The information was provided to Tuoi Tre Newspaper by Lieutenant Colonel Tran Viet Huynh, head of the checkpoint at the said border gate in Lao Cai Province.

On November 23, out of nearly 200 Chinese tourists going through procedures to enter Vietnam through Lao Cai, four such passports were stamped as invalid. Vietnamese authorities however, issued them visas on their separate travel permit cards.

This means although the new passports themselves are invalid, their holders are still granted entry with other documents.

Meanwhile, the checkpoint No 7 at Mong Cai border gate in Quang Ninh province only issued separate (loose-leaf) visas to Chinese nationals holding the new controversial passports.

“Mong Cai border guards only issued separate visas to Chinese nationals entering Vietnam with e-passports containing the cow’s tongue line 9-dotted line. When issuing separate visas, competent authorities will not have to stamp on such passports, through which we assert the non-recognition of Chinese cow’s tongue line under any forms”, a representative of the checkpoint told Tuoi Tre.

For now, they have not complained but “in the long term, the Chinese will feel inconvenient with the separate visas and will ask their authorities to change”.

Earlier, Juris Doctor Le Minh Phieu of Vietnam’s East Sea Research Fund said that the 9-dash line violates international law, especially the United Nations Convention on Law of the Sea – UNCLOS.

Dr. Phieu said if Vietnamese agencies stamp on those passports and allow Chinese nationals holding such passports to enter, China then could claim this as Vietnam’s implicit recognition of its illegitimate territorial demands.

So, Vietnam should cooperate with other ASEAN countries to find an effective means of protest. ASEAN countries, especially those falling victim to China’s expansionist policy, need to deny entry to Chinese citizens who hold such passports, he added.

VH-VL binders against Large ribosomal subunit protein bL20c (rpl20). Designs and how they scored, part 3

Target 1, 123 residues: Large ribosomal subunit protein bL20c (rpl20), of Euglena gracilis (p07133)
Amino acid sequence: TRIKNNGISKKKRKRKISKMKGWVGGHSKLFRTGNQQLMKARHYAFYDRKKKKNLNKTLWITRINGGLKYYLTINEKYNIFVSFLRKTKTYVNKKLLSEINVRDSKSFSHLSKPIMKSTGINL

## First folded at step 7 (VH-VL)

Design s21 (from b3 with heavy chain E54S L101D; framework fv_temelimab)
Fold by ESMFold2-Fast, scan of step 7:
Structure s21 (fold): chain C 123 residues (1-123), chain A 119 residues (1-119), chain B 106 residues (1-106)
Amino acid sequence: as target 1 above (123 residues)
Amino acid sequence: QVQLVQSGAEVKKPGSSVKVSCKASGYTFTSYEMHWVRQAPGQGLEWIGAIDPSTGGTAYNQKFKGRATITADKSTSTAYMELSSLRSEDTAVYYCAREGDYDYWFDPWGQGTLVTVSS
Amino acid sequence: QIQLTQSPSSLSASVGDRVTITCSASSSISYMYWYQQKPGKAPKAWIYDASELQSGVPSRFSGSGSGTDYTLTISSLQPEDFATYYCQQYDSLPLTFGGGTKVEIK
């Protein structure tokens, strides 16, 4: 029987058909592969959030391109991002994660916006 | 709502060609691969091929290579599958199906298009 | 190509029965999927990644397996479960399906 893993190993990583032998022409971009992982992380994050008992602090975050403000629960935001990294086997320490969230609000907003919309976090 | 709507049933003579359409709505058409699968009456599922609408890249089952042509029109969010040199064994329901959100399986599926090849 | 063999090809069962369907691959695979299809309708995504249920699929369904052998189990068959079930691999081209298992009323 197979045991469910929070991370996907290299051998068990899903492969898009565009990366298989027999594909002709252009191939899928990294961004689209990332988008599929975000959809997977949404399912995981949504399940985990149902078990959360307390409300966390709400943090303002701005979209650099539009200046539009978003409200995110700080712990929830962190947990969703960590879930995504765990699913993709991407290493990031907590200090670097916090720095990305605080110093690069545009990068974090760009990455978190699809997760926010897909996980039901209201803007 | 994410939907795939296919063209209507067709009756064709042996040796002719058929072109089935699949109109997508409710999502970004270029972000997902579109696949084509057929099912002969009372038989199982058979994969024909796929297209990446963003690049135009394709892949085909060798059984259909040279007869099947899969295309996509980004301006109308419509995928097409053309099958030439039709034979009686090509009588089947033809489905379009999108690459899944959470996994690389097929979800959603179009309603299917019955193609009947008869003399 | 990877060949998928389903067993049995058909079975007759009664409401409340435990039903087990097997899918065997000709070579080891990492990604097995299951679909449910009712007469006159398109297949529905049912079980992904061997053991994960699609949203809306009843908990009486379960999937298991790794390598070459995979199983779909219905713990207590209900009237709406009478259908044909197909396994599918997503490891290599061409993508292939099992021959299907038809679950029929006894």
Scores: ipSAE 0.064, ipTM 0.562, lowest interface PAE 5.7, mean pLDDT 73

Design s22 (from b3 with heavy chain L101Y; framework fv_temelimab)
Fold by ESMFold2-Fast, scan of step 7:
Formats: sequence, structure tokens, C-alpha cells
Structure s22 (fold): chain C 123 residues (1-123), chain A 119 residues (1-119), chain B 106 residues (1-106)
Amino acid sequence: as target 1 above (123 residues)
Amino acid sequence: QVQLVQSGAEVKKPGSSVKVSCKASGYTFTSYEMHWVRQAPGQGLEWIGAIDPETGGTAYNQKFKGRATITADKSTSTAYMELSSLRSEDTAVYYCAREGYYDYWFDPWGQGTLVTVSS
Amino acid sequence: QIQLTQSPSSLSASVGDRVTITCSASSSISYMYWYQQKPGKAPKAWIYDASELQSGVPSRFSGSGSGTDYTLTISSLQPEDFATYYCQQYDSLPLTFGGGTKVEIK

According to Le Vinh Truong, also of the Fund, China is “waging psychological warfare”. They tried to brainwash their citizens with wrong ideas, wrong facts, repeating them again and again in an effort to turn them into the “truth”, he added.

To cope, Truong advised Vietnamese authorities to stamp on such passports the words “Vietnam does not recognize the U-shaped line” in both English and Vietnamese.

On an official note, Vietnamese foreign spokesman Luong Thanh Nghi affirmed in Hanoi on November 22 that the act violated Vietnam’s sovereignty over Hoang Sa and Truong Sa archipelagoes as well as its sovereignty, sovereign rights and jurisdiction over related waters in the East Sea.

Representatives from the Vietnamese Foreign Ministry have met with representatives of the Chinese Embassy in Hanoi to hand a diplomatic note requesting China to annul the contents printed in the passport.

India replies in kind

According to Reuters, India is stamping its own map on visas it issues to holders of the new Chinese passports. China's new microchip-equipped passports contain a map that also shows as its territory two Himalayan regions that India claims.

"The correct map of India is stamped on to visas being issued on such passports," Reuters quoted one of the sources as saying.

In Beijing, Chinese Foreign Ministry Hua Chunying told a daily news briefing that China has selected the maps as background on the inside pages of the passports issued by the Ministry of Public Security in May.

"The design is not targeting a specific country," Hua said. "We hope that the relevant countries take a rational and sensible attitude ... to avoid causing interference with normal Sino-foreign personnel exchanges."

Tuoi Tre - November 25, 2012